I ended my Grandfather's (Gramps) eulogy with a story about one of our many road trips during my youth. The typical setup was Gramps and me sitting in the front seat of his 1980 white Ford truck while my sister and Gram rode in the camper that sat on the flatbed. The classic truck had roll-down windows, a push-button FM/AM radio, and an intercom that connected to the back, allowing us to talk to Gram, or she could push the button on her end and talk to us. This was well before cell phones, so if the intercom didn’t work, your only other form of communicating was banging on the camper wall as hard as you could or try tapping in Morse code. A last resort might be lighting something on fire so the smoke grabbed the driver’s attention, but Gramps always said flames in a camper were never good.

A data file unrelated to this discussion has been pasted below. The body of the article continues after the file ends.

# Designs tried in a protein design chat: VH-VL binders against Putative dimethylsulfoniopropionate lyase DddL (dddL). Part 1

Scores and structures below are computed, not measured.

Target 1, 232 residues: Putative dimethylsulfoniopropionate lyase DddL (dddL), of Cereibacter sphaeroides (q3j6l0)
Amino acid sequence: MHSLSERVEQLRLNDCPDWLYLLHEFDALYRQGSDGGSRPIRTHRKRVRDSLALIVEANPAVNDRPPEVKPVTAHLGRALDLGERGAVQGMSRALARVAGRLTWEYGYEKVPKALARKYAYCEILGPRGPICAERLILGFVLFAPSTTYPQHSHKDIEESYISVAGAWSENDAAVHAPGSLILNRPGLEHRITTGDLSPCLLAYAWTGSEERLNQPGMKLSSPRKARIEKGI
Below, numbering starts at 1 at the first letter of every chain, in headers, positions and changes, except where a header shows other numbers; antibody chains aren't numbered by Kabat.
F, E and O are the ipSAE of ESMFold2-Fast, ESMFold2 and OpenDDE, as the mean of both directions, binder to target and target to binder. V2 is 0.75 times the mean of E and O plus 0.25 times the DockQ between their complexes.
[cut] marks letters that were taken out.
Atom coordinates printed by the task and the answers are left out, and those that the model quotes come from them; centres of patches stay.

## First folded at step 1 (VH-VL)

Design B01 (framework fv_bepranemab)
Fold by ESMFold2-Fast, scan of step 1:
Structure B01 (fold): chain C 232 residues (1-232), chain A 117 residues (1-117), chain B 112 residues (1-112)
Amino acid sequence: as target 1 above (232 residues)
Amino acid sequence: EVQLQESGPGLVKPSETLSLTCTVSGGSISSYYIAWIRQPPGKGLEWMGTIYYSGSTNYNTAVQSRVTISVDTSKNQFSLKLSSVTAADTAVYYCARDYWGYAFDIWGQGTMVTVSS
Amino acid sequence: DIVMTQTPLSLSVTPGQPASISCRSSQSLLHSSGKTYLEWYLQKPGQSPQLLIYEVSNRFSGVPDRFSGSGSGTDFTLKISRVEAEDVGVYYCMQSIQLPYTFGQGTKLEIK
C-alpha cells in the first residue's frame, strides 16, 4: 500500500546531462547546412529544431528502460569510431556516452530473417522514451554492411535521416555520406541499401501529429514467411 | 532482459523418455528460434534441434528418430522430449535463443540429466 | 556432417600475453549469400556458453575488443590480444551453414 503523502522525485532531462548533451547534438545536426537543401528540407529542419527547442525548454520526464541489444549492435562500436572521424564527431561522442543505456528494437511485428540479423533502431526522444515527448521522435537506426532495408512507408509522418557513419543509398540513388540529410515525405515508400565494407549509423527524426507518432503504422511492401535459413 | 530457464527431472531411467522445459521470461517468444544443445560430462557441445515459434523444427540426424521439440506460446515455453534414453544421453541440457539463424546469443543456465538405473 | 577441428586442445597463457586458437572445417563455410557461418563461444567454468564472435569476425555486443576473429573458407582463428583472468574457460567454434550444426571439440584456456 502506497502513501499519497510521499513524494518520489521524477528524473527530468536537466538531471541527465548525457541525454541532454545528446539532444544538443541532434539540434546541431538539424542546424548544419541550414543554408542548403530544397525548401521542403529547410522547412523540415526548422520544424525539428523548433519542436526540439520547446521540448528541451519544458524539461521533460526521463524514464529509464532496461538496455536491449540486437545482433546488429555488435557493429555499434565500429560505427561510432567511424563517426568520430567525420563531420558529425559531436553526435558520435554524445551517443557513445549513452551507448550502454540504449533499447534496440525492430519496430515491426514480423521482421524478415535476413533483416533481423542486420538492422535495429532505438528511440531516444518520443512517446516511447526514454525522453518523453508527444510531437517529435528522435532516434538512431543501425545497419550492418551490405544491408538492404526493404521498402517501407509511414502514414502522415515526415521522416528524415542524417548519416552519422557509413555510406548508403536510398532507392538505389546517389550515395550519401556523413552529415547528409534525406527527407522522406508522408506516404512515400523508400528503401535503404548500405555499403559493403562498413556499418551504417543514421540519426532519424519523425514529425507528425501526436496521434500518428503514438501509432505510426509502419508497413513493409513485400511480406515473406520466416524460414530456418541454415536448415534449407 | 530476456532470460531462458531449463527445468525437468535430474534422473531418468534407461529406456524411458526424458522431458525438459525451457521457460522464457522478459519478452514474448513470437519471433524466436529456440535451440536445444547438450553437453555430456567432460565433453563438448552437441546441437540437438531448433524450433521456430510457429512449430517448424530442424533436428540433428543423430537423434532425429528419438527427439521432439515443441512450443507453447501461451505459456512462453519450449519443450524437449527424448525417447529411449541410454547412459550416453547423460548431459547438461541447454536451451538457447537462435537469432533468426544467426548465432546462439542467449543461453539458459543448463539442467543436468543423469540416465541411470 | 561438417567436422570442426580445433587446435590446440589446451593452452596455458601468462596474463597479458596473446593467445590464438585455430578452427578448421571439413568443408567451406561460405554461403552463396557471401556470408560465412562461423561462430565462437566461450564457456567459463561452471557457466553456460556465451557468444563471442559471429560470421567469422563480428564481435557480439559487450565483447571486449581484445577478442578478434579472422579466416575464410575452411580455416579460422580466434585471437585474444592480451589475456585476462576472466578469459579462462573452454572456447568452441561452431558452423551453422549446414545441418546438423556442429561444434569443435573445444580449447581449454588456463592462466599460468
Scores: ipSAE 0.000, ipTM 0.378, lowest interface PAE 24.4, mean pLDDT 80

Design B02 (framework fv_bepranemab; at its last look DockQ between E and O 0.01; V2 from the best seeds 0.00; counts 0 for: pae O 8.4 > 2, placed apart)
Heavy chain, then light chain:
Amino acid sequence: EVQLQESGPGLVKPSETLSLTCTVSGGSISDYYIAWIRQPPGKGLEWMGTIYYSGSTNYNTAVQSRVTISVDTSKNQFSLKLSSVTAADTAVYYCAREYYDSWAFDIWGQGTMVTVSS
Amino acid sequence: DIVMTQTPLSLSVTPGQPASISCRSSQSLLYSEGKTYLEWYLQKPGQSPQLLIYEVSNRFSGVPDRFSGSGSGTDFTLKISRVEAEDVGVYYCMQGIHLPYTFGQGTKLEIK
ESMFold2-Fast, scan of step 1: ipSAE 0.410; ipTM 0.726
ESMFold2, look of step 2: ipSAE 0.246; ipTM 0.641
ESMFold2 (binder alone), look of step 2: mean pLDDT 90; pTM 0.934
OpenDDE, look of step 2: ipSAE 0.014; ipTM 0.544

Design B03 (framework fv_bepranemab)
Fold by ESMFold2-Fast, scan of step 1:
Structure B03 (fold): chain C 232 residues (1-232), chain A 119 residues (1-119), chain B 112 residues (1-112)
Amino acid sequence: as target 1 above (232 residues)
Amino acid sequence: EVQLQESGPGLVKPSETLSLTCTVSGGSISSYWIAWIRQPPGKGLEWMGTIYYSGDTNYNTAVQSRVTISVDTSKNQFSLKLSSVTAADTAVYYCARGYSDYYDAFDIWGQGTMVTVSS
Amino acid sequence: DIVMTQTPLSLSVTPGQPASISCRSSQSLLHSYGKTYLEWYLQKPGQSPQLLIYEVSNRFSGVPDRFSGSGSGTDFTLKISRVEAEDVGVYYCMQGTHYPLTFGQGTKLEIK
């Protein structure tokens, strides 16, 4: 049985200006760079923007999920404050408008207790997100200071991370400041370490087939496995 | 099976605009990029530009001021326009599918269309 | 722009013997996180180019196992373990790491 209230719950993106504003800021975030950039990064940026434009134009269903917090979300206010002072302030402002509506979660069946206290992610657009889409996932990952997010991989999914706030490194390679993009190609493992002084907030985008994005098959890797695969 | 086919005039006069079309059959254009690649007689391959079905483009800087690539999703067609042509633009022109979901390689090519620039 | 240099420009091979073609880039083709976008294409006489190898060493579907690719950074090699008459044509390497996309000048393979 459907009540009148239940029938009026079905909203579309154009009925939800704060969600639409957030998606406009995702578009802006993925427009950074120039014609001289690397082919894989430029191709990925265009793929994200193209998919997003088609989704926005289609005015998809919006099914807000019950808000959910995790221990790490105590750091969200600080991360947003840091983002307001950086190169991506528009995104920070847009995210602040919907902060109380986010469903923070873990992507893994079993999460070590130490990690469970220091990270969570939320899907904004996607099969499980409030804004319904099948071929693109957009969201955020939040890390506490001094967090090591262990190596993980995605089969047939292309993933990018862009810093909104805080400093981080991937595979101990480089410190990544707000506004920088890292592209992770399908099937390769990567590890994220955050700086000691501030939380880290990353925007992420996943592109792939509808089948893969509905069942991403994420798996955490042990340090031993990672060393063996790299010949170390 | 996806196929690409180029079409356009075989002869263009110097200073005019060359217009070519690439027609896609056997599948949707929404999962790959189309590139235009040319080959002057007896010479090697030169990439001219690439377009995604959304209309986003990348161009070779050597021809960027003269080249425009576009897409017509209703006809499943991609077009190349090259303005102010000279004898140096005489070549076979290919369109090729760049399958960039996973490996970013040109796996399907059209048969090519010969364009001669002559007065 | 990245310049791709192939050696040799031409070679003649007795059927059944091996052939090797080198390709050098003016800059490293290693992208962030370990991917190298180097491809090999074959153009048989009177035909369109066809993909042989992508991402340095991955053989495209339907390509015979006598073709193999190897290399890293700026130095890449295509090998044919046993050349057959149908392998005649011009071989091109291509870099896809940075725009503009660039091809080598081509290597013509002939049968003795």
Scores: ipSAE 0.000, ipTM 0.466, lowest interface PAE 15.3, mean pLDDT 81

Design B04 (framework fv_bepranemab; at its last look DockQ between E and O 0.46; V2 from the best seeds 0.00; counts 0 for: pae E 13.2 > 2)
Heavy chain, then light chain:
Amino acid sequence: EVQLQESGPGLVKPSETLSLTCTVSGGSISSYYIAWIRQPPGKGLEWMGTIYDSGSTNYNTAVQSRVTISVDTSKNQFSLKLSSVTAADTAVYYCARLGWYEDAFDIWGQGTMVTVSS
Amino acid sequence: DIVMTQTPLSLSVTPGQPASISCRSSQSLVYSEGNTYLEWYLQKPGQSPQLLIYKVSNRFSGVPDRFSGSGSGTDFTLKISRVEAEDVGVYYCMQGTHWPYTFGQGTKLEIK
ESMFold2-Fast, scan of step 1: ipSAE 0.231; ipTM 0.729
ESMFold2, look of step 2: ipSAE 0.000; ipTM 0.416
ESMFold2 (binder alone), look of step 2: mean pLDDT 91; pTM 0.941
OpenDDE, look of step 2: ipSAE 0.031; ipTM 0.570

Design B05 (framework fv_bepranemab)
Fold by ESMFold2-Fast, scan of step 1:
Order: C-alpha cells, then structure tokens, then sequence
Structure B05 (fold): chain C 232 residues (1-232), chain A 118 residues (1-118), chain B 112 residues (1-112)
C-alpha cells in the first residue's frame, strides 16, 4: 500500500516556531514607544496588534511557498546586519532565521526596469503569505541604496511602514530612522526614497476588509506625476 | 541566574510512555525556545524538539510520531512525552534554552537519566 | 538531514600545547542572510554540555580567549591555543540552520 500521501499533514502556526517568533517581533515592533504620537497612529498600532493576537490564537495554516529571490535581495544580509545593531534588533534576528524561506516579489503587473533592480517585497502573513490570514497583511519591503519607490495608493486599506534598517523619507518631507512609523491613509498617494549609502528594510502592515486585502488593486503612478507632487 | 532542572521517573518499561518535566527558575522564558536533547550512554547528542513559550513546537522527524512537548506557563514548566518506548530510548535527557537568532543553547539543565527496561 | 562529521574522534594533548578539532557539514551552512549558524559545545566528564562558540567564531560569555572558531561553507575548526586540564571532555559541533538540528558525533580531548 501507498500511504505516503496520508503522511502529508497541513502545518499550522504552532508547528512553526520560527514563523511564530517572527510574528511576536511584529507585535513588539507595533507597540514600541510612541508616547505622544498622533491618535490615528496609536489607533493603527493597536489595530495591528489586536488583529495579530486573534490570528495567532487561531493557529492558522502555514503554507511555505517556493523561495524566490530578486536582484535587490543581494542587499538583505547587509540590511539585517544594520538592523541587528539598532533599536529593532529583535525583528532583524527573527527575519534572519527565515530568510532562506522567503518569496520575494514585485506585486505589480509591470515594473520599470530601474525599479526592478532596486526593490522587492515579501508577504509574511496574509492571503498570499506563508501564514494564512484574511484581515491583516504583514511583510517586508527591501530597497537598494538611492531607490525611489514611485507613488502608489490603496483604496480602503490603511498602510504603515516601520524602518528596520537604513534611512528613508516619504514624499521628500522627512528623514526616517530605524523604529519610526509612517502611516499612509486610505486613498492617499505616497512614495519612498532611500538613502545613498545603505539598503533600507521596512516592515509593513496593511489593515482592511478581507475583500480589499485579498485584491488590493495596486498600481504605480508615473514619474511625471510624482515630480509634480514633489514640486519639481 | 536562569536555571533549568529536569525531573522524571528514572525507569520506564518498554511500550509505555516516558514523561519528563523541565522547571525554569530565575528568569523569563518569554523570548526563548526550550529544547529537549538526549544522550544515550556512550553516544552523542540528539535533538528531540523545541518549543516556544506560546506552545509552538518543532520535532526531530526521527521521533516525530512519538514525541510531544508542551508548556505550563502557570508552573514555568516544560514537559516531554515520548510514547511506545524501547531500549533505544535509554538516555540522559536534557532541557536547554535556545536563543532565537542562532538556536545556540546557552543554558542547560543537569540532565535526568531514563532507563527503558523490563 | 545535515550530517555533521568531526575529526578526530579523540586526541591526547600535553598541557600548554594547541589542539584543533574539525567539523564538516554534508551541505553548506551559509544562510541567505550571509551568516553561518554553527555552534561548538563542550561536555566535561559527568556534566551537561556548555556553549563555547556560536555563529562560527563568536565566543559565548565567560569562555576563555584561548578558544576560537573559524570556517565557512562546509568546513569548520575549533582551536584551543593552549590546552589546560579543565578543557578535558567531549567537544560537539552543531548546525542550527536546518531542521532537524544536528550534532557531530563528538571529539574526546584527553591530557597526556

Gramps and I sat in the front, having man-to-man talks. I don’t remember too many details of his stories, but I did feel safe, loved, and understood. His stories usually covered the rules of life in rich and meaningful messages.
On one trip to Disneyland when I was fourteen, Gramps and I rode quietly as he drove through the hot Nevada desert. Gram’s voice came over the intercom. “Dad, are you going to pull off?” “Not yet.” Gramps answered.
“But we’re probably low on gas?”
“No, we’re good.”
“The kids are probably getting hungry.”
“They can make it a while longer.”
“I’m going to be getting hungry.”
“We just had lunch. Are you sure?”
“Yes, I will be hungry again soon, and what about the hot temperature outside?”
“What about it?”
“Should you check to see if the engine is okay?”
“No, it’s running fine.”
Gram’s voice continued to rise with each statement. “Dad I’m sure it’s time to stop!”
“No. It’s not. We are good.”
“But you’re probably getting tired, and that spot over there looks like a great place to stop.”
We both knew there was no way Gram could possibly see out of the camper to identify anything other than a passing vehicle or two. And then it happened.